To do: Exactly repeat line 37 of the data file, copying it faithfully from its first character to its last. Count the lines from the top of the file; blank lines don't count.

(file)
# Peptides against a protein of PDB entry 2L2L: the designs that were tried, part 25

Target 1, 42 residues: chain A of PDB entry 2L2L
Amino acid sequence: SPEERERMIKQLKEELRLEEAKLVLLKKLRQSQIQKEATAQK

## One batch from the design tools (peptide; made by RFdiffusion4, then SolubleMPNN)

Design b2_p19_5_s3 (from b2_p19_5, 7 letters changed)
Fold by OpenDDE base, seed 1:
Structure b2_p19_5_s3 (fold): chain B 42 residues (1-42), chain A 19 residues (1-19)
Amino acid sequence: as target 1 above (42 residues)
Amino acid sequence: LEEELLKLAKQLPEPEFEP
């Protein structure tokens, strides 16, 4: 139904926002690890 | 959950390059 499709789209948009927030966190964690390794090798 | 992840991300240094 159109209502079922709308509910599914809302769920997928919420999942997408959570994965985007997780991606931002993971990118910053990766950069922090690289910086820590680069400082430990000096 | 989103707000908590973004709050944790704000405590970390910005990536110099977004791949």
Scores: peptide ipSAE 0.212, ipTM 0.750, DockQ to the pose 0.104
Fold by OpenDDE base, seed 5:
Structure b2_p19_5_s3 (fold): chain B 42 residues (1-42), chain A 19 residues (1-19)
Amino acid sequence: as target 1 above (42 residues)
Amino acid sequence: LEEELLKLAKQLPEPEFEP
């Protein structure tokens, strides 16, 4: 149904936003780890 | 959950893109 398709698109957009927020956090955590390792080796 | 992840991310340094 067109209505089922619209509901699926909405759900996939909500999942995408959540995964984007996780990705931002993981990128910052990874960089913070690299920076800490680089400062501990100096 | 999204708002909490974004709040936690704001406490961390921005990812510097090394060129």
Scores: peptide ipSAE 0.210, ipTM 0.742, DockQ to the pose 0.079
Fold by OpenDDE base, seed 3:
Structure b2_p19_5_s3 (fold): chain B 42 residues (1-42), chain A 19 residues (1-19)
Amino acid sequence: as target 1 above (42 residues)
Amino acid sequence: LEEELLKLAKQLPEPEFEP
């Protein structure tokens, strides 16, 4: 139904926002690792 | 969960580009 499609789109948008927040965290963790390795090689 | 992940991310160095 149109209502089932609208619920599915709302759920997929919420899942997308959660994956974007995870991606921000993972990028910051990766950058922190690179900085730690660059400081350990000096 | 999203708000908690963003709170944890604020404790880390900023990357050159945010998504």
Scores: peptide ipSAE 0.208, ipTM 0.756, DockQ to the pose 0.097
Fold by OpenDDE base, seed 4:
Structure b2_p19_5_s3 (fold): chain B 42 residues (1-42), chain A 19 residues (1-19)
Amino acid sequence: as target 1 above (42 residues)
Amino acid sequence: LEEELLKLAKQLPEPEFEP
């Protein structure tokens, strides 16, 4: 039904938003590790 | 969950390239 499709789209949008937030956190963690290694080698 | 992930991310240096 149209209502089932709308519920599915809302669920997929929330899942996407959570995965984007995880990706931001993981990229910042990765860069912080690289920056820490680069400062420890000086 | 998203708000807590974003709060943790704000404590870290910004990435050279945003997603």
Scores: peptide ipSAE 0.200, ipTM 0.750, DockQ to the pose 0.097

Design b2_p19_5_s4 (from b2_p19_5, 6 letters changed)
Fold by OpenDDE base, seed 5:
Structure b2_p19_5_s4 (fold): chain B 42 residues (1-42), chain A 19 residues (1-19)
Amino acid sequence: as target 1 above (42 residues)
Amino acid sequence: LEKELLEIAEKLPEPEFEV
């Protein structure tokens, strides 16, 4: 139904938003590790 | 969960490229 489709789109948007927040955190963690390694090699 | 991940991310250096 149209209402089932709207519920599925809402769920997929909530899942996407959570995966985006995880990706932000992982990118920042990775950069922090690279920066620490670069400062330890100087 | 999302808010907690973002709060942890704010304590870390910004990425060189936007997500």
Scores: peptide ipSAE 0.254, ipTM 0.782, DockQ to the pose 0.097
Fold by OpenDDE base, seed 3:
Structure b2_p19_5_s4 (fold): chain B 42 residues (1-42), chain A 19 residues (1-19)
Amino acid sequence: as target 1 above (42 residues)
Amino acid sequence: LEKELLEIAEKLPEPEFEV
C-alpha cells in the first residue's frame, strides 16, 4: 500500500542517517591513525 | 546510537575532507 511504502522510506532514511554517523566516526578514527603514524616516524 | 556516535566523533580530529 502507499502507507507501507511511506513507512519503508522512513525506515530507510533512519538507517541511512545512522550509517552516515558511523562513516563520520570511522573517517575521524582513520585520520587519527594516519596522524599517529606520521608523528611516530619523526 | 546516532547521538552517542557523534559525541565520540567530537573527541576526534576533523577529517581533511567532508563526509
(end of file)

Fold by OpenDDE base, seed 3: